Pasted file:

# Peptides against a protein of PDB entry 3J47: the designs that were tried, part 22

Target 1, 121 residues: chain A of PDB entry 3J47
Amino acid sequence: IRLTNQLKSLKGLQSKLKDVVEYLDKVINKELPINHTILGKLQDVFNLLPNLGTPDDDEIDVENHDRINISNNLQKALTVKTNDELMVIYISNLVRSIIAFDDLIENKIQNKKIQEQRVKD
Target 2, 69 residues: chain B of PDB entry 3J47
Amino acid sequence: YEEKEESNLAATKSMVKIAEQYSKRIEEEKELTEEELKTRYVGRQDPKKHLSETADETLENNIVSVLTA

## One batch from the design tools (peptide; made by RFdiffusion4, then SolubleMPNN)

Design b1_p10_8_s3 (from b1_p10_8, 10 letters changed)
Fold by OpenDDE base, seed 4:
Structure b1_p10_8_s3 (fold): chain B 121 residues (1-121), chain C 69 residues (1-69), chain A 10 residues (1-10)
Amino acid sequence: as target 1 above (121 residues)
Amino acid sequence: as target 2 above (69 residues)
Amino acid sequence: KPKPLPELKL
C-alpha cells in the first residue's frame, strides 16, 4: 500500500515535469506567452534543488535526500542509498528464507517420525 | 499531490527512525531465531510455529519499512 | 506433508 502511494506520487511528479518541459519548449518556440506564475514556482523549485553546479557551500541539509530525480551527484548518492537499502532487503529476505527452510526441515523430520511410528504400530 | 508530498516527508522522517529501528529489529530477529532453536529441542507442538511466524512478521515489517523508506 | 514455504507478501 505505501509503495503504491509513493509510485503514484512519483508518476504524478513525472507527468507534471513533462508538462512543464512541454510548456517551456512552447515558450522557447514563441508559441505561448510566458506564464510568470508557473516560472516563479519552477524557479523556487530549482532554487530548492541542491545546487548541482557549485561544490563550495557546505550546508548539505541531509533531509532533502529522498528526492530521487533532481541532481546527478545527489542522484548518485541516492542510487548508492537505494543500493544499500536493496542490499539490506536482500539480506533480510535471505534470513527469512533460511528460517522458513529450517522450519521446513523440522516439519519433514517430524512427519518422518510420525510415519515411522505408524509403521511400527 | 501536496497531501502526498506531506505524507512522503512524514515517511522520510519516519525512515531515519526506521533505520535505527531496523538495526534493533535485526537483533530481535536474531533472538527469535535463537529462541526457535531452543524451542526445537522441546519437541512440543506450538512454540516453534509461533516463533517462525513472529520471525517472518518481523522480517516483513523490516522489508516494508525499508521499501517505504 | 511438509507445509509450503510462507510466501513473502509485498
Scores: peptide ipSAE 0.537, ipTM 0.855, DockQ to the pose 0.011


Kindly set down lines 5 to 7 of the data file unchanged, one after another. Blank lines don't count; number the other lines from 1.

Amino acid sequence: YEEKEESNLAATKSMVKIAEQYSKRIEEEKELTEEELKTRYVGRQDPKKHLSETADETLENNIVSVLTA

## One batch from the design tools (peptide; made by RFdiffusion4, then SolubleMPNN)

Design b1_p10_8_s3 (from b1_p10_8, 10 letters changed)